New OS requires starting from scratch?

Discussion in 'macOS' started by hakr, May 20, 2009.

  1. hakr macrumors regular

    Jan 18, 2009
    Western shore, Chesapeake Bay. Maryland
    In the Windoze world, from whence I came, the best way to upgrade from, say, XP Pro to VISTA, was to install the new OS onto a clean hard drive, not install over the old OS. Then you had to reinstall all your programs.

    Well, a new Mac OS is impending. Typically, how are these new OS's installed on an existing setup? It's new to me.
  2. Sky Blue Guest

    Sky Blue

    Jan 8, 2005
    You can do an upgrade or an archive and install. I usually do an erase and install.
  3. hakr thread starter macrumors regular

    Jan 18, 2009
    Western shore, Chesapeake Bay. Maryland

    When you say erase, I presume you mean erase the entire hard drive...and then you have to reinstall all your software again, right?
  4. Ivan P macrumors 68030

    Ivan P

    Jan 17, 2008
    Yes, that's what they mean. An erase and install writes the new OS over the current filesystem - the old OS and all it's contents are entirely erased; basically, you start from scratch.

    With an archive and install, it keeps all your settings, documents, etc., installs the new OS, and also creates an archive of the old file system that you can delete at a later date.
  5. AppleMatt macrumors 68000


    Mar 17, 2003
    I see where you're coming from...

    A clean install in both Windows and Mac = good.
    Re-installing all your programs, data etc = bad.

    'Archive and Install'

    Apple therefore created 'Archive and Install'. This installs a brand-new, clean version of the Mac OS to boot up and use, but it keeps all your user-data, programs etc untouched. The 'old' OS is put in a directory called 'System (old)', just in-case you need a file out of there. Once you've ascertained you don't you can just delete it.

    This is the best of both worlds IMO, you get all the benefits of an erase and install without all the hassle of actually having to do it.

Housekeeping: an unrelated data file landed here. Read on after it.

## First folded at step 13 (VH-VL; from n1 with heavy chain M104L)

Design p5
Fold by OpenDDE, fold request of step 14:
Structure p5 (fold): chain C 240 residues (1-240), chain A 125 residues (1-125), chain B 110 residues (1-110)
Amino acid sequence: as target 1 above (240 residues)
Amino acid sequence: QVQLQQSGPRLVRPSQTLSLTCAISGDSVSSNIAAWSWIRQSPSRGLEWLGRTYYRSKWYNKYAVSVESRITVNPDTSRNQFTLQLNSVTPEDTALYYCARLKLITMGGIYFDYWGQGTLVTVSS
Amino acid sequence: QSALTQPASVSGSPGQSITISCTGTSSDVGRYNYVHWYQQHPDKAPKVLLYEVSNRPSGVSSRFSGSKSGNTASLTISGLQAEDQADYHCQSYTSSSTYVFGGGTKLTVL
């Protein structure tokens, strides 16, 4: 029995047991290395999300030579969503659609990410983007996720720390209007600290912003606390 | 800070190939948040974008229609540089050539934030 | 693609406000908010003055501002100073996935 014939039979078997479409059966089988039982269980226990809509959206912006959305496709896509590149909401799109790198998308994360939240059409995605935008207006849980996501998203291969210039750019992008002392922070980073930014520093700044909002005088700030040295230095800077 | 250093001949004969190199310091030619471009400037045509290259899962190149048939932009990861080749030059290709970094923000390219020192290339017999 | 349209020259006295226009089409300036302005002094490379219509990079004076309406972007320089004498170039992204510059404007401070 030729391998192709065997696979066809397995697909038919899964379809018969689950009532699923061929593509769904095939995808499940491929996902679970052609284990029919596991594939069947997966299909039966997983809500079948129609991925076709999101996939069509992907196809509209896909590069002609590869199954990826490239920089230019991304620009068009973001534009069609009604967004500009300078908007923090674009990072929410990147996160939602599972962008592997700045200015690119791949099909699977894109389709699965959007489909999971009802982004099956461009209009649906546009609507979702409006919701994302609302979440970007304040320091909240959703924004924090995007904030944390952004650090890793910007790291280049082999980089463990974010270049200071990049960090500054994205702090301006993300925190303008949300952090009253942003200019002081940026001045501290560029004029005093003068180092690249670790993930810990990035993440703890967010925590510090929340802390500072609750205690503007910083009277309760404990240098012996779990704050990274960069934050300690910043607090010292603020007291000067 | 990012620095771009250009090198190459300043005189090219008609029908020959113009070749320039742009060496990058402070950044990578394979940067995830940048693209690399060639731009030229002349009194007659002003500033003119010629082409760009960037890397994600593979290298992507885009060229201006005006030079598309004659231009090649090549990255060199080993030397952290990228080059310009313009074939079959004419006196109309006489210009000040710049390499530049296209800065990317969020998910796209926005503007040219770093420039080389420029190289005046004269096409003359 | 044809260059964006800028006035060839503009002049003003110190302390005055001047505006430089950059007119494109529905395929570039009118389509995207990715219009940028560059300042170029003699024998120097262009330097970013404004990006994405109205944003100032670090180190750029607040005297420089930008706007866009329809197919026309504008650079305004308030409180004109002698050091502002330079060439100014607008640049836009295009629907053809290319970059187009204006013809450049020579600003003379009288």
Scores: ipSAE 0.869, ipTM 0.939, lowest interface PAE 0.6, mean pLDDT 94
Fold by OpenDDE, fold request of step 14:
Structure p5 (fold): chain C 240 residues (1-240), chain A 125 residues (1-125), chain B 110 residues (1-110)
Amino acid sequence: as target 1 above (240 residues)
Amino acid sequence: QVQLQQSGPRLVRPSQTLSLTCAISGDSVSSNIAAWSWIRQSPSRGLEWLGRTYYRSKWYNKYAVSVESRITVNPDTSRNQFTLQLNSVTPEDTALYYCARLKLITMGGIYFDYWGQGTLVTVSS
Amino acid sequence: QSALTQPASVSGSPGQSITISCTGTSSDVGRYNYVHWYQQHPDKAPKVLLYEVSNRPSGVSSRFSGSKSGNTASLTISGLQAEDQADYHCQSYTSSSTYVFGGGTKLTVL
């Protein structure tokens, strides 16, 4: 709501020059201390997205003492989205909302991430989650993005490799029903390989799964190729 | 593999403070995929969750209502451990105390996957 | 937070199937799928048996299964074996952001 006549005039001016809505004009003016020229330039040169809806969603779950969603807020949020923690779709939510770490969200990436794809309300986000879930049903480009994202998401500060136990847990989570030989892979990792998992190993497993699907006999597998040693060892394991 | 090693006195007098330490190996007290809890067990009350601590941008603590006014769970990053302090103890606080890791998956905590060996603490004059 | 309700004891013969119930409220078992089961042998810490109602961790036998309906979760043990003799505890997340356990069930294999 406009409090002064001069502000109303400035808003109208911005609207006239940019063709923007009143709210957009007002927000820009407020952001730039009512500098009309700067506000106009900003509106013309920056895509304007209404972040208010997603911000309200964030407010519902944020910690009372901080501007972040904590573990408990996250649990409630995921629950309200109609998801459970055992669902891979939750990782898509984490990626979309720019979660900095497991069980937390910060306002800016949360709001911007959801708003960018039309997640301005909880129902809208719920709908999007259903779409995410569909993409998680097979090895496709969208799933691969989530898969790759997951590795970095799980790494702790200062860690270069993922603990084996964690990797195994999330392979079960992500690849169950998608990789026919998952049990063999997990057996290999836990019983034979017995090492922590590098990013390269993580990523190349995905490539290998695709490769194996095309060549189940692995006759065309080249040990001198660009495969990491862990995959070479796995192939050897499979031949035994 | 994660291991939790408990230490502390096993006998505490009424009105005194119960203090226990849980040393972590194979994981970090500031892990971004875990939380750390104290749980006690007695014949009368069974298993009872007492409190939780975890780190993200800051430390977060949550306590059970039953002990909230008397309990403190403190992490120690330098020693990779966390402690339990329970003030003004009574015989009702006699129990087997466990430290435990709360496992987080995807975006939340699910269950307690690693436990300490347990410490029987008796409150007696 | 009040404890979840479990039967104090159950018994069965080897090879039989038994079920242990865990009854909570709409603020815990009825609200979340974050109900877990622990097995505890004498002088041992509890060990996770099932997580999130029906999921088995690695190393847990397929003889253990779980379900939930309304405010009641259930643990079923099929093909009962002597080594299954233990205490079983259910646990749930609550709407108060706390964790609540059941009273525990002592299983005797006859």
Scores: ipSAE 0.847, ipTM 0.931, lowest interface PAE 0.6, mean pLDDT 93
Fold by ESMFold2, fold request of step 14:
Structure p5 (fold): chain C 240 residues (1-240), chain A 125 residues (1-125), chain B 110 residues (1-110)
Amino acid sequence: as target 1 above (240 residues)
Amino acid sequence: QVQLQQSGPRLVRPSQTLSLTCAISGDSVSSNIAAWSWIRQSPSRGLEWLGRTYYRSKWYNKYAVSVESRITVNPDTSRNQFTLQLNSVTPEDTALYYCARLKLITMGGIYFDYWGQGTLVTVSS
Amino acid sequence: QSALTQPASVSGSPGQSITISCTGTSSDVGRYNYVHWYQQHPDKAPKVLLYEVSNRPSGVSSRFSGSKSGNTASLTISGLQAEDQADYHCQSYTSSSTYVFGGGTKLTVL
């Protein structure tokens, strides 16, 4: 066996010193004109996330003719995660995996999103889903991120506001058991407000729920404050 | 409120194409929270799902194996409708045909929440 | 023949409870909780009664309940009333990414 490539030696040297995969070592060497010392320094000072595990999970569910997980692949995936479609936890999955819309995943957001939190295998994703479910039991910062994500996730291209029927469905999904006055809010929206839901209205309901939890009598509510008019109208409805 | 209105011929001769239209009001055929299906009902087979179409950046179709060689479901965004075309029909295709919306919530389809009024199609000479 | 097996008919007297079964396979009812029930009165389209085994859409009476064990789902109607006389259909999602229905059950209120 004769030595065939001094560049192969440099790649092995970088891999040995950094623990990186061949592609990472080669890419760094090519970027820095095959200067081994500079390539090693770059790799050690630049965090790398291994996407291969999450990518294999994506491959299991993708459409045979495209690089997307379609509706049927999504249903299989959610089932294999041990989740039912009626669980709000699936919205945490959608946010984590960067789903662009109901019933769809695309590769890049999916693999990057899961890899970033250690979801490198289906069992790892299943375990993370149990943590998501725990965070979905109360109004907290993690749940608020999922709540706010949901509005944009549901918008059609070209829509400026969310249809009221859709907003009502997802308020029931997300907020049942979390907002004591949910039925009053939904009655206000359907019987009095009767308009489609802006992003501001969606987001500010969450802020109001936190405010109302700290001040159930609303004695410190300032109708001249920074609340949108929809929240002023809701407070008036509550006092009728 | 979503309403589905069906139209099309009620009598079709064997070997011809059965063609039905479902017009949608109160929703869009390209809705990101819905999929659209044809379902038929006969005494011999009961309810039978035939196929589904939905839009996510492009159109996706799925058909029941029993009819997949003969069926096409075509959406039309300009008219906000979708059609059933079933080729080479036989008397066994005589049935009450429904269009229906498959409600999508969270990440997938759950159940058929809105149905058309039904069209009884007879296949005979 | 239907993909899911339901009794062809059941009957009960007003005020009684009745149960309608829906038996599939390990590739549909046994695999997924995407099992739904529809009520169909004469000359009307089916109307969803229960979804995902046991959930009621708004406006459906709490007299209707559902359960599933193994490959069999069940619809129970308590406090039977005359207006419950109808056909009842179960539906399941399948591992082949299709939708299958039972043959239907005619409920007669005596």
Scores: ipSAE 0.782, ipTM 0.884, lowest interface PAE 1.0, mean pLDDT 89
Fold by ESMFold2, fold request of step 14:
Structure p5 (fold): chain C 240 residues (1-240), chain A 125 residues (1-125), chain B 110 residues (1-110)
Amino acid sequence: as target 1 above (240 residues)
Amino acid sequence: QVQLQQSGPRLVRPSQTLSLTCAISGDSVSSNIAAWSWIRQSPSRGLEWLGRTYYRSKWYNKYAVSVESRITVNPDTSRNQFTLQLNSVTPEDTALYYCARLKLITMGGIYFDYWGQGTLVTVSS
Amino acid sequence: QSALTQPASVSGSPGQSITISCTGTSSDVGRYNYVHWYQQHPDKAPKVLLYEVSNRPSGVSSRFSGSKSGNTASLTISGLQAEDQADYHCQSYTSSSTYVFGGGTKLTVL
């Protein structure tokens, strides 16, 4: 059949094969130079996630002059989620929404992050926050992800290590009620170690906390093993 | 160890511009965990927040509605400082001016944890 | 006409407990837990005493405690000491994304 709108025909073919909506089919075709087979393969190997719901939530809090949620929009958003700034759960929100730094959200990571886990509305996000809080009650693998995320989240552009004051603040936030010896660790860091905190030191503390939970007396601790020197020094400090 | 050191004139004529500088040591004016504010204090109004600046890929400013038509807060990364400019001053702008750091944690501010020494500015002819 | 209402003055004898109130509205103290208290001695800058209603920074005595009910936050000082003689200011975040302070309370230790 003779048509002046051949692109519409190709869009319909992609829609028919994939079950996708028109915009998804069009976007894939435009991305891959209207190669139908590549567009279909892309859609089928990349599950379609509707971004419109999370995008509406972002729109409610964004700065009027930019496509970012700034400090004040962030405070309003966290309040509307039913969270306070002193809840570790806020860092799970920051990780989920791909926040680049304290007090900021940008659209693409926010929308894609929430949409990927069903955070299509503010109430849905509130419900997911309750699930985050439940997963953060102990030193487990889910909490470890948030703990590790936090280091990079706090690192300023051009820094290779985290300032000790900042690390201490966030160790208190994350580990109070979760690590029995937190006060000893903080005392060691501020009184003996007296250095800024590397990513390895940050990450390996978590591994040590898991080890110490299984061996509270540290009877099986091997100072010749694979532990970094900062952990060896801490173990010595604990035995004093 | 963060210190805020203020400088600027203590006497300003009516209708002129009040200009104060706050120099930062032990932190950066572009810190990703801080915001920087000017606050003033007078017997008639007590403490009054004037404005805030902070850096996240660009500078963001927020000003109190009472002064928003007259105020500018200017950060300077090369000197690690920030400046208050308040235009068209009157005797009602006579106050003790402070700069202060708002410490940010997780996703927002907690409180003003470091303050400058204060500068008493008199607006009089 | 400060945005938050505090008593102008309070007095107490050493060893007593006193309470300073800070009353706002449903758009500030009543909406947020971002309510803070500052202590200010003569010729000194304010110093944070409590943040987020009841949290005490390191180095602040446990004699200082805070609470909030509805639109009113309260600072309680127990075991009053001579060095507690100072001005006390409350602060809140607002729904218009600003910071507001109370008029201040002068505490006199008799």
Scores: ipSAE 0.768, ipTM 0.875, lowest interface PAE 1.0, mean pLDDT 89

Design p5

Tips for Clean Install
    If you want a clean install when upgrading from 10.5 > 10.6, then I recommend:
    1. Backup everything to an external drive.
    2. Upgrade your system first
    3. Boot up, and open all programs that contain databases, e.g. Mail, iCal etc.
    4. You'll notice very often between major versions Apple changes the format, so these programs will 'update' your user data to the new format.
    5. This is a good idea because when you do a clean-install and then restore your data, you aren't immediately cluttering it up by upgrading these. It's a minor benefit, but that's the whole purpose of a clean install anyway. Also it means if you have to grab a file from your backup drive at a later date, you don't have to worry about it being in the old format.

  6. ewilson6 macrumors 6502

    Nov 30, 2006
    when you erase and install it erases every program on your mac.

    a archive and install is the best way to go making sure that users and settings box is checkmarked. this will save all your users and settings.

    when you do an erase and install... you usually only have to enter the serial numbers on programs you bought.

    you shouldn't do an erase and install unless there is something wrong with OS X.

    In 24 years time I've only used archive and install about 10 times. I rarely have problems with Macs at all.
  7. Consultant macrumors G5


    Jun 27, 2007
    OSX is not windows.

    OSX has built in tool which makes it easy to migrate your apps and your user folder (documents, photos, music, etc.) to a new OS or new computer.
  8. Sun Baked macrumors G5

    Sun Baked

    May 19, 2002
    Apple has a sheet on the three options, which likely won't change for Snow Leopard.

    Mac OS X: About installation options

    1. Upgrade

    2. Archive and Install

    3. Erase and Install


    Unless you really like punching yourself in the face, the 3rd option is likely the last you want to do unless you get all your application install DVDs, the install keys, etc. before you start.

    Basically, turn off the login items and repair the drive before you do 1 or 2.

    Fun part about the 3rd option are those times when the new OS won't let you install the application and you have to wait for the company to release an updated installer. ;)
  9. crees! macrumors 68000


    Jun 14, 2003
    Gonna have to disagree with this statement which I figure is just a mistype. Erase and Install will erase the hard drive and you have the option to have it zero-out the drive as well.
  10. ewilson6 macrumors 6502

    Nov 30, 2006
    I edited my reply, was thinking of the preserve user settings dialog box on the startup dvd, so sorry!
  11. kostia macrumors regular

    Apr 14, 2007
    I always use the simple upgrade option and have NEVER had a problem. Yes, maybe it's "safer" (or cooler) to do archive and install or erase and install, but the trouble's not worth it. Upgrade works fine in the vast majority of cases, and for the vast majority of users (those who post here are a tiny minority).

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